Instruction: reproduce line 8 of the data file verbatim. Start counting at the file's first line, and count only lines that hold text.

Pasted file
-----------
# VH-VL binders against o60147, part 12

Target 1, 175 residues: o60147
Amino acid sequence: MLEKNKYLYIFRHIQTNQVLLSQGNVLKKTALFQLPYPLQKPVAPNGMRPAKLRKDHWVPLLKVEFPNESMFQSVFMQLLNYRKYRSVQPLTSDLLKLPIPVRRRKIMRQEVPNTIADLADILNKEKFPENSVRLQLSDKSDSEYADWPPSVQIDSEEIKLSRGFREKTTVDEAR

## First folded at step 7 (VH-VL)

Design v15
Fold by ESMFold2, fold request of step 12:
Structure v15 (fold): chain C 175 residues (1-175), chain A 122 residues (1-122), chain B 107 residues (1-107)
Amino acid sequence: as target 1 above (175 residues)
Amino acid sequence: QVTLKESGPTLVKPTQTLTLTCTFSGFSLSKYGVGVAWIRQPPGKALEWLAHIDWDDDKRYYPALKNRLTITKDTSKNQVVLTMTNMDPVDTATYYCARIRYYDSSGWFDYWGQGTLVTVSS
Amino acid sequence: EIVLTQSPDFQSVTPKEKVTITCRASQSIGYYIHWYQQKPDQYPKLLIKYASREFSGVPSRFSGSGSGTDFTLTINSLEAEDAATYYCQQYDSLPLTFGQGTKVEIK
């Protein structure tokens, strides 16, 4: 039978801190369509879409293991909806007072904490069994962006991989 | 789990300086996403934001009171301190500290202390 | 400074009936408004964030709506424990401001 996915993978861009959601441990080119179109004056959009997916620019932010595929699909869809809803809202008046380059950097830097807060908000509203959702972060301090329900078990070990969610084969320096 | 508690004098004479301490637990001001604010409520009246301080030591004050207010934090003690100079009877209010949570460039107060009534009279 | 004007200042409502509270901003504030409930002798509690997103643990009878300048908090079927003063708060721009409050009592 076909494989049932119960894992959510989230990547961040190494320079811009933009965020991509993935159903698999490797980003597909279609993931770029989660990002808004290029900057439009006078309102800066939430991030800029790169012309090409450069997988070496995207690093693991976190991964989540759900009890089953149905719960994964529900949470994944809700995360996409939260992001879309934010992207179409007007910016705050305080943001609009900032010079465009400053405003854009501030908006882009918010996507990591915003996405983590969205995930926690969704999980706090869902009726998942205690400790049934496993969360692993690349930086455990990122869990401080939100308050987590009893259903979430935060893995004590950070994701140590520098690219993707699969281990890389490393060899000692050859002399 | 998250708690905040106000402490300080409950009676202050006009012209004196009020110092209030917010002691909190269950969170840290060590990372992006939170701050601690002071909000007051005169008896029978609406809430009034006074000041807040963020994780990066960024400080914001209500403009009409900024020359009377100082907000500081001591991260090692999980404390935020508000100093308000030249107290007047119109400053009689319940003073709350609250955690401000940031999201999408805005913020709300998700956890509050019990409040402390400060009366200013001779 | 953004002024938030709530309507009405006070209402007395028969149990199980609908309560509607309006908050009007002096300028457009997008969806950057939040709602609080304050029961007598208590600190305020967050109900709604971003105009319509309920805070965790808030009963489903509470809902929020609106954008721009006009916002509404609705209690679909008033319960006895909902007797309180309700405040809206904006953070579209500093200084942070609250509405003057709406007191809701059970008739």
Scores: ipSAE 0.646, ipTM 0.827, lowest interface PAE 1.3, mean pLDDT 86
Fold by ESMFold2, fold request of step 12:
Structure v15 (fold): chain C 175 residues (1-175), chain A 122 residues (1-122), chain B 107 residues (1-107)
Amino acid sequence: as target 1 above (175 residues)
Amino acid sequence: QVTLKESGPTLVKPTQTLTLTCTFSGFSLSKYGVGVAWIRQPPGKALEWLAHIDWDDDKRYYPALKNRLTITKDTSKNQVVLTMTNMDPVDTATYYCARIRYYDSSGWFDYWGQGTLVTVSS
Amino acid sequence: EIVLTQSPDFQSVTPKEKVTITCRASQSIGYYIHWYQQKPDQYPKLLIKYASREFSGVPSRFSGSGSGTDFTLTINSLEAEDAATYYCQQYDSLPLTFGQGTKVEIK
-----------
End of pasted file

Amino acid sequence: as target 1 above (175 residues)